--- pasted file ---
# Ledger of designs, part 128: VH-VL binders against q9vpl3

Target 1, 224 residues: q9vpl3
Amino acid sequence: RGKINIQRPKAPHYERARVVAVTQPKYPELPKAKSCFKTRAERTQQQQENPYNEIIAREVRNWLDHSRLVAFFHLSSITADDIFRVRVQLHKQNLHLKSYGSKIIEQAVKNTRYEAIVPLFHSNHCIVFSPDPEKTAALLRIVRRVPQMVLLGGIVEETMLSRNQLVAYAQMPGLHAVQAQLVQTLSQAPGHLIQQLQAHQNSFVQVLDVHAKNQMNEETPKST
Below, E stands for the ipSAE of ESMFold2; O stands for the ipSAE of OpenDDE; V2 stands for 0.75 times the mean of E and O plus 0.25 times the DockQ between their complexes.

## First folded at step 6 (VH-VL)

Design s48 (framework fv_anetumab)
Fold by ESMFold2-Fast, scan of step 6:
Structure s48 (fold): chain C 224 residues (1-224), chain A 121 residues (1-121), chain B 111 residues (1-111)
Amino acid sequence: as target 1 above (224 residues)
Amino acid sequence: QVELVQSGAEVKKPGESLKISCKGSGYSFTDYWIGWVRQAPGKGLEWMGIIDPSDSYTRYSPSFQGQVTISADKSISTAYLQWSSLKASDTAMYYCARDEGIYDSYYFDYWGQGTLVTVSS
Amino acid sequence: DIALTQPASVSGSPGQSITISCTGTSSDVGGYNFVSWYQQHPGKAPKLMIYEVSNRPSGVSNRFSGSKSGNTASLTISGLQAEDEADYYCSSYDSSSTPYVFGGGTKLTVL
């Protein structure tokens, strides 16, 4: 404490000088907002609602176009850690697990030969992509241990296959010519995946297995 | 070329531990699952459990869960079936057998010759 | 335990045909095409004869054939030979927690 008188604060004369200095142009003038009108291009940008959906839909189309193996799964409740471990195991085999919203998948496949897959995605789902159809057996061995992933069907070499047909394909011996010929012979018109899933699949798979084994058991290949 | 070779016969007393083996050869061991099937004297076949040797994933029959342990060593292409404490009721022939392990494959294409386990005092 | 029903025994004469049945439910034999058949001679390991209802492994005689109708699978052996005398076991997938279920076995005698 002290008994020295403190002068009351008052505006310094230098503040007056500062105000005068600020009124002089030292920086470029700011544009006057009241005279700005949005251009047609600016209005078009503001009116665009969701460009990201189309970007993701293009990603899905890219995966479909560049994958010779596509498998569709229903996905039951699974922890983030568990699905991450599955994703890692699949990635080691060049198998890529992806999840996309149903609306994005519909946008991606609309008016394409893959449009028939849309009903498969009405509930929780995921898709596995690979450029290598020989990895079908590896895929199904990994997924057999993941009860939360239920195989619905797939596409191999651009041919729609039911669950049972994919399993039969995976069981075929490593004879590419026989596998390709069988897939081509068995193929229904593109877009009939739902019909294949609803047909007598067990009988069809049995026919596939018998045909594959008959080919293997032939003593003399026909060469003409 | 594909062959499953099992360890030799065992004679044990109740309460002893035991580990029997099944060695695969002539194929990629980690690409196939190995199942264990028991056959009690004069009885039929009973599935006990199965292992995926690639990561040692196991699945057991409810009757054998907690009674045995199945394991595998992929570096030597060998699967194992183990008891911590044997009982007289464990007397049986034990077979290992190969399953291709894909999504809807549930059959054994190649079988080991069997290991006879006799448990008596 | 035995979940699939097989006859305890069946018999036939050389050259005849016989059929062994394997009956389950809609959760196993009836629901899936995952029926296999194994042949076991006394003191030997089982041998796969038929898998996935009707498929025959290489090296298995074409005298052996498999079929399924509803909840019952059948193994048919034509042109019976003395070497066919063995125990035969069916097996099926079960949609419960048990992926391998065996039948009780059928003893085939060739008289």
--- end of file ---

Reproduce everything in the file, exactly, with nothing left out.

# Ledger of designs, part 128: VH-VL binders against q9vpl3

Target 1, 224 residues: q9vpl3
Amino acid sequence: RGKINIQRPKAPHYERARVVAVTQPKYPELPKAKSCFKTRAERTQQQQENPYNEIIAREVRNWLDHSRLVAFFHLSSITADDIFRVRVQLHKQNLHLKSYGSKIIEQAVKNTRYEAIVPLFHSNHCIVFSPDPEKTAALLRIVRRVPQMVLLGGIVEETMLSRNQLVAYAQMPGLHAVQAQLVQTLSQAPGHLIQQLQAHQNSFVQVLDVHAKNQMNEETPKST
Below, E stands for the ipSAE of ESMFold2; O stands for the ipSAE of OpenDDE; V2 stands for 0.75 times the mean of E and O plus 0.25 times the DockQ between their complexes.

## First folded at step 6 (VH-VL)

Design s48 (framework fv_anetumab)
Fold by ESMFold2-Fast, scan of step 6:
Structure s48 (fold): chain C 224 residues (1-224), chain A 121 residues (1-121), chain B 111 residues (1-111)
Amino acid sequence: as target 1 above (224 residues)
Amino acid sequence: QVELVQSGAEVKKPGESLKISCKGSGYSFTDYWIGWVRQAPGKGLEWMGIIDPSDSYTRYSPSFQGQVTISADKSISTAYLQWSSLKASDTAMYYCARDEGIYDSYYFDYWGQGTLVTVSS
Amino acid sequence: DIALTQPASVSGSPGQSITISCTGTSSDVGGYNFVSWYQQHPGKAPKLMIYEVSNRPSGVSNRFSGSKSGNTASLTISGLQAEDEADYYCSSYDSSSTPYVFGGGTKLTVL
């Protein structure tokens, strides 16, 4: 404490000088907002609602176009850690697990030969992509241990296959010519995946297995 | 070329531990699952459990869960079936057998010759 | 335990045909095409004869054939030979927690 008188604060004369200095142009003038009108291009940008959906839909189309193996799964409740471990195991085999919203998948496949897959995605789902159809057996061995992933069907070499047909394909011996010929012979018109899933699949798979084994058991290949 | 070779016969007393083996050869061991099937004297076949040797994933029959342990060593292409404490009721022939392990494959294409386990005092 | 029903025994004469049945439910034999058949001679390991209802492994005689109708699978052996005398076991997938279920076995005698 002290008994020295403190002068009351008052505006310094230098503040007056500062105000005068600020009124002089030292920086470029700011544009006057009241005279700005949005251009047609600016209005078009503001009116665009969701460009990201189309970007993701293009990603899905890219995966479909560049994958010779596509498998569709229903996905039951699974922890983030568990699905991450599955994703890692699949990635080691060049198998890529992806999840996309149903609306994005519909946008991606609309008016394409893959449009028939849309009903498969009405509930929780995921898709596995690979450029290598020989990895079908590896895929199904990994997924057999993941009860939360239920195989619905797939596409191999651009041919729609039911669950049972994919399993039969995976069981075929490593004879590419026989596998390709069988897939081509068995193929229904593109877009009939739902019909294949609803047909007598067990009988069809049995026919596939018998045909594959008959080919293997032939003593003399026909060469003409 | 594909062959499953099992360890030799065992004679044990109740309460002893035991580990029997099944060695695969002539194929990629980690690409196939190995199942264990028991056959009690004069009885039929009973599935006990199965292992995926690639990561040692196991699945057991409810009757054998907690009674045995199945394991595998992929570096030597060998699967194992183990008891911590044997009982007289464990007397049986034990077979290992190969399953291709894909999504809807549930059959054994190649079988080991069997290991006879006799448990008596 | 035995979940699939097989006859305890069946018999036939050389050259005849016989059929062994394997009956389950809609959760196993009836629901899936995952029926296999194994042949076991006394003191030997089982041998796969038929898998996935009707498929025959290489090296298995074409005298052996498999079929399924509803909840019952059948193994048919034509042109019976003395070497066919063995125990035969069916097996099926079960949609419960048990992926391998065996039948009780059928003893085939060739008289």